References

1. Warashina T, Nagatani Y, Noro T. Further constituents from the bark of Tabebuia impetiginosa. Phytochemistry. 2005;66(5):589-597.
2. Koyama J, Morita I, Tagahara K, Hirai K. Cyclopentene dialdehydes from Tabebuia impetiginosa. Phytochemistry. 2000;53(8):869-872.
3. Park BS, Lee HK, Lee SE, et al. Antibacterial activity of Tabebuia impetiginosa Martius ex DC (Taheebo) against Helicobacter pylori. J Ethnopharmacol. 2006;105(1-2):255-262.
4. Anesini C, Perez C. Screening of plants used in Argentine folk medicine for antimicrobial activity. J Ethnopharmacol. 1993;39(2):119-128.
5. Park BS, Kim JR, Lee SE, et al. Selective growth-inhibiting effects of compounds identified in Tabebuia impetiginosa inner bark on human intestinal bacteria.J Agric Food Chem. 2005;53(4):1152-1157.
6. Pereira EM, Machado Tde B, Leal IC, et al. Tabebuia avellanedae naphthoquinones: activity against methicillin-resistant staphylococcal strains, cytotoxic activity and in vivo dermal irritability analysis. Ann Clin Microbiol Antimicrob. 2006;5:5.
7. Portillo A, Vila R, Freixa B, et al. Antifungal activity of Paraguayan plants used in traditional medicine. J Ethnopharmacol. 2001;76(1):93-98.
8. Muller K, Sellmer A, Wiegrebe W. Potential antipsoriatic agents: lapacho compounds as potent inhibitors of HaCaT cell growth. J Nat Prod. 1999;62(8):1134-1136.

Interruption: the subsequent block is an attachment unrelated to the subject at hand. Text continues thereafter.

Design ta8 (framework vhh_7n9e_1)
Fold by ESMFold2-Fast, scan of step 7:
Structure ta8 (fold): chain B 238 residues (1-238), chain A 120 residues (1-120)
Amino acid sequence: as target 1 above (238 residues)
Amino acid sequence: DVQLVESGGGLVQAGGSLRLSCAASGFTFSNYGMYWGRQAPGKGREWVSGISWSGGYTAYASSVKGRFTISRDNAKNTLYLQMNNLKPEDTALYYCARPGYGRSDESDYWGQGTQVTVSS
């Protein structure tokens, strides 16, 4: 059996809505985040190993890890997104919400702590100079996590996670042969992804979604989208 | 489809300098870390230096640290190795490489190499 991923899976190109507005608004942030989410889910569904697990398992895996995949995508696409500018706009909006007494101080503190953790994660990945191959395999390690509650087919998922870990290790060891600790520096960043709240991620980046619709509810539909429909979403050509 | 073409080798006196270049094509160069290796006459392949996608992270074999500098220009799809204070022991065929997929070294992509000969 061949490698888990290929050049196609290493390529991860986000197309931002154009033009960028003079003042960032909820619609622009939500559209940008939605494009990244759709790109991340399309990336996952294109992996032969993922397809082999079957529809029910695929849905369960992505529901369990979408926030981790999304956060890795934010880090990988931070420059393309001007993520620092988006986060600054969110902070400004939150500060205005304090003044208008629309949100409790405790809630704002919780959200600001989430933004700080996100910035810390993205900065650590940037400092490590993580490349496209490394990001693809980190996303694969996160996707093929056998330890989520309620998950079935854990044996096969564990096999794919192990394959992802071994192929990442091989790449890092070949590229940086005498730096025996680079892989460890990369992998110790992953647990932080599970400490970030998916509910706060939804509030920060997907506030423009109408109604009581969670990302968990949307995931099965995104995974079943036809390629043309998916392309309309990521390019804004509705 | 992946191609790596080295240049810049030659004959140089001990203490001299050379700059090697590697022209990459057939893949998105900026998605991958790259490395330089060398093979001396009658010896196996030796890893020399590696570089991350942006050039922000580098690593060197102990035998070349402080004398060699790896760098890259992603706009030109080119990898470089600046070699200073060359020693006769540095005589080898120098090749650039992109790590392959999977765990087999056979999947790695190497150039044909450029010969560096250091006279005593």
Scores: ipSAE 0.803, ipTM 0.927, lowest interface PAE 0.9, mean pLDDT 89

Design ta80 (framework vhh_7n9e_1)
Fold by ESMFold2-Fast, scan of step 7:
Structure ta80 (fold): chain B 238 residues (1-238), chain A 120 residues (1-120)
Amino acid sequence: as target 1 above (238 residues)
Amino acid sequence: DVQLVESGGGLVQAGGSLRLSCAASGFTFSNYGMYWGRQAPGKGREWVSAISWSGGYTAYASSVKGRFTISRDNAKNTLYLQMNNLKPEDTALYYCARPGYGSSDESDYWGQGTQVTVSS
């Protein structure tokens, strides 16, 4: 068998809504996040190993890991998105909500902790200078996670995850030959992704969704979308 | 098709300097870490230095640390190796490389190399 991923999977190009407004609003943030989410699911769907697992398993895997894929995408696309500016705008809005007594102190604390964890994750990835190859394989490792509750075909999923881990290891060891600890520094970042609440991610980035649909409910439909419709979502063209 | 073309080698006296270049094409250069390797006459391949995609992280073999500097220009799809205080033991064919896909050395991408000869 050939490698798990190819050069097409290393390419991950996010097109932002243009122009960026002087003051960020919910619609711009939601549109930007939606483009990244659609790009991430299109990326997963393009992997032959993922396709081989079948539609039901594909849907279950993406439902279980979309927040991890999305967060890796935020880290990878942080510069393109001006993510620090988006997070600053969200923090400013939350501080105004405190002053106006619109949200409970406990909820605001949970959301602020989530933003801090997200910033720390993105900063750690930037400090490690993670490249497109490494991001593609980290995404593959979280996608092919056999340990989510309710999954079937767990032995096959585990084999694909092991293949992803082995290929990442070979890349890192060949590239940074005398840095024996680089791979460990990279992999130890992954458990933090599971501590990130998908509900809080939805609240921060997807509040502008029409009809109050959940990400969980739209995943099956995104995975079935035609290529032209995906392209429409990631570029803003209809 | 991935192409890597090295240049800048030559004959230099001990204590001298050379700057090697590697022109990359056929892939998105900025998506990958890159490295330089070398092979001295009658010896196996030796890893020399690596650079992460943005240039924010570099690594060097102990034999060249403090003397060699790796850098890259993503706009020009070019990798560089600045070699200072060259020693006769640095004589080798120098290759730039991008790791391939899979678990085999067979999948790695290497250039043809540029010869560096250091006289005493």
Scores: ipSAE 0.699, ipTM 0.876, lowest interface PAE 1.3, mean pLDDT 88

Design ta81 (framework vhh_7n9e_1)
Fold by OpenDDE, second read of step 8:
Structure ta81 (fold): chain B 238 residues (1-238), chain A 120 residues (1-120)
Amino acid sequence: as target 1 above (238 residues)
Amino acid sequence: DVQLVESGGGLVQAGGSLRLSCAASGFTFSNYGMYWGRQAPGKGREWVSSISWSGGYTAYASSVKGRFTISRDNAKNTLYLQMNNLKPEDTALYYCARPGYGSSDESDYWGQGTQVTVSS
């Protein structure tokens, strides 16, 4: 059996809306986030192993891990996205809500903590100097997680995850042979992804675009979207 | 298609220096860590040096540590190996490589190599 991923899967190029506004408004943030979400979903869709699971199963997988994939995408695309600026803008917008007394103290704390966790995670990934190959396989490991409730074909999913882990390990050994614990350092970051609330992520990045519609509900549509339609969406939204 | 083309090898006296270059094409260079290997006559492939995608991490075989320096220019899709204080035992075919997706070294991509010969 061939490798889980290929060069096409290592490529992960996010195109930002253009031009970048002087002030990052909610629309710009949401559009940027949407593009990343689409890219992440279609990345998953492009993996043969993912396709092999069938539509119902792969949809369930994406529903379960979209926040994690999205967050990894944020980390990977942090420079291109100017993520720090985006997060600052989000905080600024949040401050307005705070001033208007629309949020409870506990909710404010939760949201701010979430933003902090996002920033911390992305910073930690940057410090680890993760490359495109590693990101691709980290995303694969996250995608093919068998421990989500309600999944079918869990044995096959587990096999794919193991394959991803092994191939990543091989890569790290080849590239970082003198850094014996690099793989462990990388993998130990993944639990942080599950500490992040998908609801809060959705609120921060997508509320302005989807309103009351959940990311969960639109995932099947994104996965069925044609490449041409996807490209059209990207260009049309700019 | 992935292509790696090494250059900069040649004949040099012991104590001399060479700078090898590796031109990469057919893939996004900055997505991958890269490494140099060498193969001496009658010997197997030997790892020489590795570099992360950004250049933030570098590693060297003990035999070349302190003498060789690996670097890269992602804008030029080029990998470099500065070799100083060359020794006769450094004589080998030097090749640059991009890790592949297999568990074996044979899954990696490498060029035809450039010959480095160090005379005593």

9. Bohler T, Nolting J, Gurragchaa P, et al. Tabebuia avellanedae extracts inhibit IL-2-independent T-lymphocyte activation and proliferation.Transpl Immunol. 2008;18(4):319-323.
10. Son DJ, Lim Y, Park YH, et al. Inhibitory effects of Tabebuia impetiginosa inner bark extract on platelet aggregation and vascular smooth muscle cell proliferation through suppressions of arachidonic acid liberation and ERK1/2 MAPK activation. J Ethnopharmacol. 2006;108(1):148-151.
11. Lee JH, Cheong J, Park YM, Choi YH. Down-regulation of cyclooxygenase-2 and telomerase activity by beta-lapachone in human prostate carcinoma cells. Pharmacol Res. 2005;51(6):553-560.
12. Lee JI, Choi DY, Chung HS, et al. beta-lapachone induces growth inhibition and apoptosis in bladder cancer cells by modulation of Bcl-2 family and activation of caspases. Exp Oncol. 2006;28(1):30-35.
13. Kung HN, Chien CL, Chau GY, et al. Involvement of NO/cGMP signaling in the apoptotic and anti-angiogenic effects of beta-lapachone on endothelial cells in vitro. J Cell Physiol. 2007;211(2):522-532.
14. Kim SO, Kwon JI, Jeong YK, et al. Induction of Egr-1 is associated with anti-metastatic and anti-invasive ability of beta-lapachone in human hepatocarcinoma cells. Biosci Biotechnol Biochem. 2007;71(9):2169-2176.
15. Block JB, Serpick AA, Miller W, Wiernik PH. Early clinical studies with lapachol (NSC-11905). Cancer Chemother Rep 2. 1974;4(4):27-28.
16. Foster S. Tyler's Honest Herbal: A Sensible Guide to the Use of Herbs and Related Remedies. New York: Haworth Herbal Press; 1999.
17. Brinker F. Herb Contraindications and Drug Interactions. 2nd ed. Sandy (OR): Eclectic Med Publications; 1998.
18. Woo HJ, Park KY, Rhu CH, et al. Beta-lapachone, a quinone isolated from Tabebuia avellanedae, induces apoptosis in HepG2 hepatoma cell line through induction of Bax and activation of caspase. J Med Food. 2006;9(2):161-168.

1 comment:

  1. Hope you get over it soon. My hands hurt and my grip isn't so good but that is due to the countless IV's they have endured. They are now using the crook of my elbow but only 4 more doses to go!